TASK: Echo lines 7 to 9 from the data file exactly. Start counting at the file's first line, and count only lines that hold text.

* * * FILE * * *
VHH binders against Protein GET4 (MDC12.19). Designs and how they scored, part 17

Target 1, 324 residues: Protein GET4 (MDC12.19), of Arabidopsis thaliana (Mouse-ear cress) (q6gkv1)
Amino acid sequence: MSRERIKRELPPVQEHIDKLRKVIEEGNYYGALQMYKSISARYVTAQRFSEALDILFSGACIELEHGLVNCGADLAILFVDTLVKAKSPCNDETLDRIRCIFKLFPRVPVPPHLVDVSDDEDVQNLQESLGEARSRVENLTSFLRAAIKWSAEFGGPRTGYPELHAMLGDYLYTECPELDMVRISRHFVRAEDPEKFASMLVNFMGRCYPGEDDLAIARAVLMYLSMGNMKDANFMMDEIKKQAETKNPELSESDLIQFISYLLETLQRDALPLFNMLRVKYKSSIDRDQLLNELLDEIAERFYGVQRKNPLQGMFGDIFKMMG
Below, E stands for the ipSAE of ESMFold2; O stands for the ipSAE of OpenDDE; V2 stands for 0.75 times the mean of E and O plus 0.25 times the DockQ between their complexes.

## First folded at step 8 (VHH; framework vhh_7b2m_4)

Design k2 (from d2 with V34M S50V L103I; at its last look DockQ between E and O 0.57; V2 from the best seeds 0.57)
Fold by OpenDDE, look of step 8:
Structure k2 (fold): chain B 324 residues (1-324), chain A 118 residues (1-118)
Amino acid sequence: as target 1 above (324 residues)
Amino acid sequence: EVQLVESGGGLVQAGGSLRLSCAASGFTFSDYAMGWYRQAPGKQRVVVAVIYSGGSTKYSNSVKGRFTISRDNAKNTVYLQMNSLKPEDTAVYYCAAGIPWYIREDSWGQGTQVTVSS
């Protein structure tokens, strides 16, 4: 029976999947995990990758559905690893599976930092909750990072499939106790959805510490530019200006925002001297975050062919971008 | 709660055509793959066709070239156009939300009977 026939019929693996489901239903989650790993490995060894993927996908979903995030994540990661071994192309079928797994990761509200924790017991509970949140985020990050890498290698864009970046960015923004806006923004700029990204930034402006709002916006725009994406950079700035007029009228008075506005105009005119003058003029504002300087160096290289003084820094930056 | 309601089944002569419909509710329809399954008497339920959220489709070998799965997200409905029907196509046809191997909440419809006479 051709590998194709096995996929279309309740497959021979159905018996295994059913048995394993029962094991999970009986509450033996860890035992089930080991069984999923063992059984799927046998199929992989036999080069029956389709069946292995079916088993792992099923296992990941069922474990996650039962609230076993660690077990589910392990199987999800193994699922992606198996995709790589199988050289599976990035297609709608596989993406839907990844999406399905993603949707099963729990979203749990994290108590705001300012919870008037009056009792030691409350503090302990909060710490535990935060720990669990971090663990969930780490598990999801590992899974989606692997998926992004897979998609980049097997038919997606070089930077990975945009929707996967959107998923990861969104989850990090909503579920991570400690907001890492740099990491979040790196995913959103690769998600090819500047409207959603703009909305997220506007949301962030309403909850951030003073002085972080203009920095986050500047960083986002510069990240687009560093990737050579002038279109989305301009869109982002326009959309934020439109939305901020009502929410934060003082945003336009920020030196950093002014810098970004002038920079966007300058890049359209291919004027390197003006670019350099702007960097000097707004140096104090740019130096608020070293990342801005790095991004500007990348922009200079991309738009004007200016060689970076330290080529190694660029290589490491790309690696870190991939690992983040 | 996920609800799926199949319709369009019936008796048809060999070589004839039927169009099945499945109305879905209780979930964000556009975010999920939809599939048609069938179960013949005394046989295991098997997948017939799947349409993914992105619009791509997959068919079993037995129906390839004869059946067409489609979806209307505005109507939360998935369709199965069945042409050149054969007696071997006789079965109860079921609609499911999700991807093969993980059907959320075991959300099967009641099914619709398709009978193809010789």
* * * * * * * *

Fold by OpenDDE, look of step 8:
Structure k2 (fold): chain B 324 residues (1-324), chain A 118 residues (1-118)
Amino acid sequence: as target 1 above (324 residues)